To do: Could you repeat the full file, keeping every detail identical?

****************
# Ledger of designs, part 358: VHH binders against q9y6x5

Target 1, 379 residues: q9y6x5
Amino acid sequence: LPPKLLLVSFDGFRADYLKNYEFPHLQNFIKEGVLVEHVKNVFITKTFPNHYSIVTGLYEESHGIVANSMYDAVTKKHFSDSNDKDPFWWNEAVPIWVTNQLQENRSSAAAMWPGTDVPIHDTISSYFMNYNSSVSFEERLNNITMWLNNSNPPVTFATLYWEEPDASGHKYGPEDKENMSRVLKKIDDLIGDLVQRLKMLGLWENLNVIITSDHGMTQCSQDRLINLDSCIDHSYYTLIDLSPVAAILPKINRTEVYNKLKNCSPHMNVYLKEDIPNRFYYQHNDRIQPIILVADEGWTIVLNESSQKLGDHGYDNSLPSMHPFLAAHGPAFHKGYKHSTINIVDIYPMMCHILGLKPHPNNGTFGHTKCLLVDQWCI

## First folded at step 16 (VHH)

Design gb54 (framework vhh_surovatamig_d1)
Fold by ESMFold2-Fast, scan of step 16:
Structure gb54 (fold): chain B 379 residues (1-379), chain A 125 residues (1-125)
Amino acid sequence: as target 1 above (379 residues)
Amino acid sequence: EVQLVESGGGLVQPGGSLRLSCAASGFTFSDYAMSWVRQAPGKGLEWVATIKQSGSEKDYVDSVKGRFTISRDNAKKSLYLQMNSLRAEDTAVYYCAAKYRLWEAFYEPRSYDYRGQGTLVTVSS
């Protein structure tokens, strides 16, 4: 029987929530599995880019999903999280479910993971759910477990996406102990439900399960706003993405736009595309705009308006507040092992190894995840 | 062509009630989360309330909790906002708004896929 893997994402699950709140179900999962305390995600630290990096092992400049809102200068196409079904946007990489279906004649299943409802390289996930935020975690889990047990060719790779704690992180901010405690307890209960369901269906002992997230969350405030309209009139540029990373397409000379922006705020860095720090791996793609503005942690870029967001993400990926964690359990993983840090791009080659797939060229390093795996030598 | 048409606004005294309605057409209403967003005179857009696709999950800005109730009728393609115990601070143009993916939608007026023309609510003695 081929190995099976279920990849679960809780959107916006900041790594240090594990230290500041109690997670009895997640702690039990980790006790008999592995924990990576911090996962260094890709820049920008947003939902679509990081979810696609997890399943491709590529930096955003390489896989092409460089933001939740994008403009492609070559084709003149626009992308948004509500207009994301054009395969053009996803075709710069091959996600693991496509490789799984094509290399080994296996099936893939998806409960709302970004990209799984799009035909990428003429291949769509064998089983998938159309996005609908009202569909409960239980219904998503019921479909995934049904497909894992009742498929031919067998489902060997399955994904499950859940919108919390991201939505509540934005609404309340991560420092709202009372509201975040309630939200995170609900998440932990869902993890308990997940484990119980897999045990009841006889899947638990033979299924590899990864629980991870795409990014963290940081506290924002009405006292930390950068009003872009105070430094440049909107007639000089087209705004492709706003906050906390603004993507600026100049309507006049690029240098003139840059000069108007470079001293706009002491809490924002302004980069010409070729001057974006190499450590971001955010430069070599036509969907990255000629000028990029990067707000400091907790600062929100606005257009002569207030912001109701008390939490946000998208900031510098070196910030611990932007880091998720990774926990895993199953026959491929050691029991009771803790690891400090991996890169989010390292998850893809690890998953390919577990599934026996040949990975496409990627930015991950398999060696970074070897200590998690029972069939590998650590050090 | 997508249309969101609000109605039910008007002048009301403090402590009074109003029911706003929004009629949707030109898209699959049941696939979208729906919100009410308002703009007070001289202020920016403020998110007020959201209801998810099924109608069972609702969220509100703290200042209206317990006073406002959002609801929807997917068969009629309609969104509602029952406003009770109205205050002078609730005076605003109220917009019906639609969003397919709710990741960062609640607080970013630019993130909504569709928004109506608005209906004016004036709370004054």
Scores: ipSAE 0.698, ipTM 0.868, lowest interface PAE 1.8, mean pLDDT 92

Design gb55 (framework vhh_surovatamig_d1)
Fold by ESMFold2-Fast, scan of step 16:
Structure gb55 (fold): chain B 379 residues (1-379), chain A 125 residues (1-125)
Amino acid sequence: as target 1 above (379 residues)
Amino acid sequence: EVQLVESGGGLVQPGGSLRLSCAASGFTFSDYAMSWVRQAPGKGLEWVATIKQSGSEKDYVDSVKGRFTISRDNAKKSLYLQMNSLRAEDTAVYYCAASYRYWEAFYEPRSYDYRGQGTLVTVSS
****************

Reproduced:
# Ledger of designs, part 358: VHH binders against q9y6x5

Target 1, 379 residues: q9y6x5
Amino acid sequence: LPPKLLLVSFDGFRADYLKNYEFPHLQNFIKEGVLVEHVKNVFITKTFPNHYSIVTGLYEESHGIVANSMYDAVTKKHFSDSNDKDPFWWNEAVPIWVTNQLQENRSSAAAMWPGTDVPIHDTISSYFMNYNSSVSFEERLNNITMWLNNSNPPVTFATLYWEEPDASGHKYGPEDKENMSRVLKKIDDLIGDLVQRLKMLGLWENLNVIITSDHGMTQCSQDRLINLDSCIDHSYYTLIDLSPVAAILPKINRTEVYNKLKNCSPHMNVYLKEDIPNRFYYQHNDRIQPIILVADEGWTIVLNESSQKLGDHGYDNSLPSMHPFLAAHGPAFHKGYKHSTINIVDIYPMMCHILGLKPHPNNGTFGHTKCLLVDQWCI

## First folded at step 16 (VHH)

Design gb54 (framework vhh_surovatamig_d1)
Fold by ESMFold2-Fast, scan of step 16:
Structure gb54 (fold): chain B 379 residues (1-379), chain A 125 residues (1-125)
Amino acid sequence: as target 1 above (379 residues)
Amino acid sequence: EVQLVESGGGLVQPGGSLRLSCAASGFTFSDYAMSWVRQAPGKGLEWVATIKQSGSEKDYVDSVKGRFTISRDNAKKSLYLQMNSLRAEDTAVYYCAAKYRLWEAFYEPRSYDYRGQGTLVTVSS
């Protein structure tokens, strides 16, 4: 029987929530599995880019999903999280479910993971759910477990996406102990439900399960706003993405736009595309705009308006507040092992190894995840 | 062509009630989360309330909790906002708004896929 893997994402699950709140179900999962305390995600630290990096092992400049809102200068196409079904946007990489279906004649299943409802390289996930935020975690889990047990060719790779704690992180901010405690307890209960369901269906002992997230969350405030309209009139540029990373397409000379922006705020860095720090791996793609503005942690870029967001993400990926964690359990993983840090791009080659797939060229390093795996030598 | 048409606004005294309605057409209403967003005179857009696709999950800005109730009728393609115990601070143009993916939608007026023309609510003695 081929190995099976279920990849679960809780959107916006900041790594240090594990230290500041109690997670009895997640702690039990980790006790008999592995924990990576911090996962260094890709820049920008947003939902679509990081979810696609997890399943491709590529930096955003390489896989092409460089933001939740994008403009492609070559084709003149626009992308948004509500207009994301054009395969053009996803075709710069091959996600693991496509490789799984094509290399080994296996099936893939998806409960709302970004990209799984799009035909990428003429291949769509064998089983998938159309996005609908009202569909409960239980219904998503019921479909995934049904497909894992009742498929031919067998489902060997399955994904499950859940919108919390991201939505509540934005609404309340991560420092709202009372509201975040309630939200995170609900998440932990869902993890308990997940484990119980897999045990009841006889899947638990033979299924590899990864629980991870795409990014963290940081506290924002009405006292930390950068009003872009105070430094440049909107007639000089087209705004492709706003906050906390603004993507600026100049309507006049690029240098003139840059000069108007470079001293706009002491809490924002302004980069010409070729001057974006190499450590971001955010430069070599036509969907990255000629000028990029990067707000400091907790600062929100606005257009002569207030912001109701008390939490946000998208900031510098070196910030611990932007880091998720990774926990895993199953026959491929050691029991009771803790690891400090991996890169989010390292998850893809690890998953390919577990599934026996040949990975496409990627930015991950398999060696970074070897200590998690029972069939590998650590050090 | 997508249309969101609000109605039910008007002048009301403090402590009074109003029911706003929004009629949707030109898209699959049941696939979208729906919100009410308002703009007070001289202020920016403020998110007020959201209801998810099924109608069972609702969220509100703290200042209206317990006073406002959002609801929807997917068969009629309609969104509602029952406003009770109205205050002078609730005076605003109220917009019906639609969003397919709710990741960062609640607080970013630019993130909504569709928004109506608005209906004016004036709370004054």
Scores: ipSAE 0.698, ipTM 0.868, lowest interface PAE 1.8, mean pLDDT 92

Design gb55 (framework vhh_surovatamig_d1)
Fold by ESMFold2-Fast, scan of step 16:
Structure gb55 (fold): chain B 379 residues (1-379), chain A 125 residues (1-125)
Amino acid sequence: as target 1 above (379 residues)
Amino acid sequence: EVQLVESGGGLVQPGGSLRLSCAASGFTFSDYAMSWVRQAPGKGLEWVATIKQSGSEKDYVDSVKGRFTISRDNAKKSLYLQMNSLRAEDTAVYYCAASYRYWEAFYEPRSYDYRGQGTLVTVSS